Summit County chipping program begins fourth season
Fire danger throughout the county was elevated from moderate to high last week and local officials are imploring residents to do their part and safeguard their homes and neighborhoods with an ongoing tree chipping service running through the summer.
The free countywide program, paid for with fire mitigation funds approved by taxpayers in 2008, kicked off Monday in Frisco and Copper Mountain communities. Residents who wish to take the advice of area fire districts and create defensible space around their properties can leave chopped trees, branches and logs stacked near the roadway for processing.
“I like to look at it as positive by association and cultural conditioning where you want to do it, all in the name of community protection and wildfire prevention,” said Dan Schroder, CSU Extension’s director for Summit County. “But if one neighbor doesn’t do it, they may well burn down the rest of them.”
So far, now into the program’s fourth season, the neighborly persuasion has worked. During the three years before it, 5,430 households have participated — roughly 80 percent of the county’s estimated 7,000 owner-occupied units — with more than 16,000 total cubic yards of material chipped and removed as possible fuel for an out-of-control blaze.
In Summit’s heavily forested landscape, with zones where urban frequently meets wildlands, experts state that defensible space is a property owner’s best chance at reducing the chance of their home going up in smoke if flames draw near. A 10-foot ring between the structure and flammable vegetation, thinned foliage out to 30 feet and decreased forest canopy as far out as 100 feet are common recommendations.
By offering the chipping operation at no charge, the idea is that there’s no excuse for avoiding participation.
“When you look at the expense of hauling that stuff away and everything like that, and the inconvenience of doing it, it was something that I’m sure a lot of people were like, ‘I should do it, but I’m not going to put in that type of effort, that type of investment,’” said Steve Lipsher, spokesman for Lake Dillon Fire-Rescue. “So we brought it right to their homes, right to their curb. Do some good work on behalf of the entire community and you’ll benefit from it, because it’s free.”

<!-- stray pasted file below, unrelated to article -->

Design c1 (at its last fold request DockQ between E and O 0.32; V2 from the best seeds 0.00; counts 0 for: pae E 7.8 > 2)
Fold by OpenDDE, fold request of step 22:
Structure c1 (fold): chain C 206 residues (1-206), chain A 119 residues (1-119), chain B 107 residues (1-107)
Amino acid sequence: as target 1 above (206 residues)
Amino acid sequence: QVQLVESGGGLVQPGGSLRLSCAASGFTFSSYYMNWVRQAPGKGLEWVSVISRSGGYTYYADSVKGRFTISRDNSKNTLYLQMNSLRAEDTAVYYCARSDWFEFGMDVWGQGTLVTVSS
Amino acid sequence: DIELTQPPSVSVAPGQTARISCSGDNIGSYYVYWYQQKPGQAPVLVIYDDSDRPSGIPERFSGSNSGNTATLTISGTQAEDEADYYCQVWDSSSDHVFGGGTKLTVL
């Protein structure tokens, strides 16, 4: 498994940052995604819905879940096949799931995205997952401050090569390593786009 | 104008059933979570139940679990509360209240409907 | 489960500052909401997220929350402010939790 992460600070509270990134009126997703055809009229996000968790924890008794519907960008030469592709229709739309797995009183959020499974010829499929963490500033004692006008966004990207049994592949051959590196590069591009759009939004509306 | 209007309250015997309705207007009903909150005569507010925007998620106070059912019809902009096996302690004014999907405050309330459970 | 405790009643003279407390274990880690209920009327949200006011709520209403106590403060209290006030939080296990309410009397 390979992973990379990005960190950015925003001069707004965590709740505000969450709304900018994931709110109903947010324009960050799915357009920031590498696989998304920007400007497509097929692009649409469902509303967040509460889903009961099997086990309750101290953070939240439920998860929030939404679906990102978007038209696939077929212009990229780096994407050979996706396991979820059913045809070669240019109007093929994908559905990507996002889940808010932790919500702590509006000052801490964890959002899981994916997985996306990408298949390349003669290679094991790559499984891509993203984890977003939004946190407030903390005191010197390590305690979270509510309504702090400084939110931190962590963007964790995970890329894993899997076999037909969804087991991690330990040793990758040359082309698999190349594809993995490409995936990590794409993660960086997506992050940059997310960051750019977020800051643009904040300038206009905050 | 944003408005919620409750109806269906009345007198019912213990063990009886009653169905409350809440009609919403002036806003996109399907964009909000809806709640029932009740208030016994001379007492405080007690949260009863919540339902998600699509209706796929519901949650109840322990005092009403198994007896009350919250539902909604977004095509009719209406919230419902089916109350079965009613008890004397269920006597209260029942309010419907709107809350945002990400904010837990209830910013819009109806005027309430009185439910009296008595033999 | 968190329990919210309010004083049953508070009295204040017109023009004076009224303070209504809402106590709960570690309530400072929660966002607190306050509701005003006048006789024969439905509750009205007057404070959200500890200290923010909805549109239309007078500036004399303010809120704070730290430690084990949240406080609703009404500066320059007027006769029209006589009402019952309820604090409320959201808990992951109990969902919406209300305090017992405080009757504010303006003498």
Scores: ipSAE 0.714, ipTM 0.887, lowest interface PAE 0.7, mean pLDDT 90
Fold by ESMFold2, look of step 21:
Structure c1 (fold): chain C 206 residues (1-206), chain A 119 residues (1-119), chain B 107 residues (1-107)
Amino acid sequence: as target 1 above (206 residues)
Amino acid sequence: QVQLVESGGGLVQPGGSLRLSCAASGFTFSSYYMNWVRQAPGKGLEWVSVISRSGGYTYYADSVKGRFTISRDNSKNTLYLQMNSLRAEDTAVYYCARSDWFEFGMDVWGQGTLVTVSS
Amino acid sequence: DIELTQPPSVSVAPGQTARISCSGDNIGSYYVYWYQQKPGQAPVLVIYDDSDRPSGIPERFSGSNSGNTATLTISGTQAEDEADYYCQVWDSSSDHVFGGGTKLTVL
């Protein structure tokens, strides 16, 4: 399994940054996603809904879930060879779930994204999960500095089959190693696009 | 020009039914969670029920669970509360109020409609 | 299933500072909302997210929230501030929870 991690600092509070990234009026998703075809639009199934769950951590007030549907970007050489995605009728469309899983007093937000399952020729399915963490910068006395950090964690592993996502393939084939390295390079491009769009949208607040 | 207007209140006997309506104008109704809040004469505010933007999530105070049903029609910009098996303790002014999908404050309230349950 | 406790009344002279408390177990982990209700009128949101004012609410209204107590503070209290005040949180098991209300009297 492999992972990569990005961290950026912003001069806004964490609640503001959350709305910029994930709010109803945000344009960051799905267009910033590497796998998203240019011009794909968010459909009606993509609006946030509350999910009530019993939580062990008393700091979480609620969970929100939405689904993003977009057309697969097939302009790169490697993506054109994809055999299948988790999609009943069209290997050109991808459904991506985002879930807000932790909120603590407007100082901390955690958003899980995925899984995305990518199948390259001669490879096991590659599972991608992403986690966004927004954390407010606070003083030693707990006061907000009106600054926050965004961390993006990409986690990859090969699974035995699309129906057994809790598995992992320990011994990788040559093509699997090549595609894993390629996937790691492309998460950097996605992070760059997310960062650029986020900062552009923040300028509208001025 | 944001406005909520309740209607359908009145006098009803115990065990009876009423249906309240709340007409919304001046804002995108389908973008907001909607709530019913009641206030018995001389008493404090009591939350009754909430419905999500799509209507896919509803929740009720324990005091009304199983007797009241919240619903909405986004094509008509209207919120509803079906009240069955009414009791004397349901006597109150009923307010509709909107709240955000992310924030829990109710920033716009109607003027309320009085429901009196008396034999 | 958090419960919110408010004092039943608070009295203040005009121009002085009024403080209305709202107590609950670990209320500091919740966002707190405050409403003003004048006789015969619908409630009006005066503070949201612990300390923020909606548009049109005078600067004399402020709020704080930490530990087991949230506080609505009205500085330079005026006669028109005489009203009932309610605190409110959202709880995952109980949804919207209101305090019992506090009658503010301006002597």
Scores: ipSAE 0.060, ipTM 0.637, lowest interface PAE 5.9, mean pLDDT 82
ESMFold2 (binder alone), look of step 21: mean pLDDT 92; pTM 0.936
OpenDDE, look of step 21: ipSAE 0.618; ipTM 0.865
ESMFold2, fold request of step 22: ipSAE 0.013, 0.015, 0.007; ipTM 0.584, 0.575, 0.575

Once the wood is broken down into smaller chunks on site, the contractor then delivers it to one of three storage areas in Breckenridge, Dillon and Silverthorne. The mounds will grow through the operation’s final week in September before it is removed through October up to the Climax Mine west of Copper Mountain to be used as woody biomass for land reclamation.
After runoff tailings from the extraction of molyndenum leach into a nearby pond, that waste needs proper disposal and clean-up. The chips, which Climax buys from the county — at a nominal fee that also covers the cost of another contractor to deliver the materials to the mine — are used like a sponge to soak up the contamination.
The biomass plant in Gypsum used to take the chips from the county to burn as energy before it shut down in late-2014. Once it got back online, the plant decided the materials weren’t pure enough for its purposes and the county went looking for a different consumer, and was pleased to find another local buyer.
“Finding an outlet for chips is exceedingly difficult,” said Schroder. “Worst-case it’s a double-negative where there’s a financial loss and it all goes to the landfill, because no other outlet in the state of Colorado wants our chips. So being able to put them to a beneficial use locally here in Summit County, with no major diesel costs to ship it somewhere — and with a micro-revenue component — is huge.”
Based on the composition of Summit, more of the materials each year tend to come out of the southern section of the county, where forest is densest in Breckenridge and Blue River. Silverthorne and Dillon in the northern end have fewer trees so typically produce less volume, and Bill’s Ranch makes up the bulk of what comes out of Frisco.
All residents have to do to take advantage of the program is neatly load their discarded trees and branches, without bags or nails and wire, up to 9 inches in diameter in 5-by-5-by-5 slash piles at the edge of the road. If you desire to keep your chips for landscaping purposes, simply tie a red string or prominent flag on the materials.
No willows or cottonwoods are accepted, as each can clog the chipping equipment and because both do not necessarily contribute to the spread of wildfires. Building materials, stumps, grass clippings, weeds and bags of leaves will not be collected.
Piles must be stacked by 8 a.m. on Monday for the week of the designated neighborhood so crews can come through and plan efficient routes. If you miss the deadline, don’t fret, a second scheduled opportunity will be through each neighborhood later in the summer.
For a full list of the county chipping schedule, visit SummitCountyCo.gov/chipping, or call 970-668-4140.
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